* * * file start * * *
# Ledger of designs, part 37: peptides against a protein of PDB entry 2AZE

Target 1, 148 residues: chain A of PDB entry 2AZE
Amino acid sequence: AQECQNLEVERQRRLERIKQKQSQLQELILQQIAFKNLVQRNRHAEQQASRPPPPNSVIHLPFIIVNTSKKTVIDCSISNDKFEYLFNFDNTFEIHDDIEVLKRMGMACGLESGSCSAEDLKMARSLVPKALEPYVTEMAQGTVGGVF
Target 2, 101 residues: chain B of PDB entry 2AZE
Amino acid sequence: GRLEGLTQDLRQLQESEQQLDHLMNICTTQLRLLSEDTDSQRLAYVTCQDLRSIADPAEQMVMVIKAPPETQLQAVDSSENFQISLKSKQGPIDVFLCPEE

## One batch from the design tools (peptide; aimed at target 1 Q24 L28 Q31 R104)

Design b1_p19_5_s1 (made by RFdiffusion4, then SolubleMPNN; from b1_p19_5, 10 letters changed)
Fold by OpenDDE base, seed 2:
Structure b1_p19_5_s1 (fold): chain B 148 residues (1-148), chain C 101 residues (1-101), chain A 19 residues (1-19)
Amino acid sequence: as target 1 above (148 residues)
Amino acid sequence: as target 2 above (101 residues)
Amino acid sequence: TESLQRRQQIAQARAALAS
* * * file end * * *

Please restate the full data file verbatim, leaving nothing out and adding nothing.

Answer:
# Ledger of designs, part 37: peptides against a protein of PDB entry 2AZE

Target 1, 148 residues: chain A of PDB entry 2AZE
Amino acid sequence: AQECQNLEVERQRRLERIKQKQSQLQELILQQIAFKNLVQRNRHAEQQASRPPPPNSVIHLPFIIVNTSKKTVIDCSISNDKFEYLFNFDNTFEIHDDIEVLKRMGMACGLESGSCSAEDLKMARSLVPKALEPYVTEMAQGTVGGVF
Target 2, 101 residues: chain B of PDB entry 2AZE
Amino acid sequence: GRLEGLTQDLRQLQESEQQLDHLMNICTTQLRLLSEDTDSQRLAYVTCQDLRSIADPAEQMVMVIKAPPETQLQAVDSSENFQISLKSKQGPIDVFLCPEE

## One batch from the design tools (peptide; aimed at target 1 Q24 L28 Q31 R104)

Design b1_p19_5_s1 (made by RFdiffusion4, then SolubleMPNN; from b1_p19_5, 10 letters changed)
Fold by OpenDDE base, seed 2:
Structure b1_p19_5_s1 (fold): chain B 148 residues (1-148), chain C 101 residues (1-101), chain A 19 residues (1-19)
Amino acid sequence: as target 1 above (148 residues)
Amino acid sequence: as target 2 above (101 residues)
Amino acid sequence: TESLQRRQQIAQARAALAS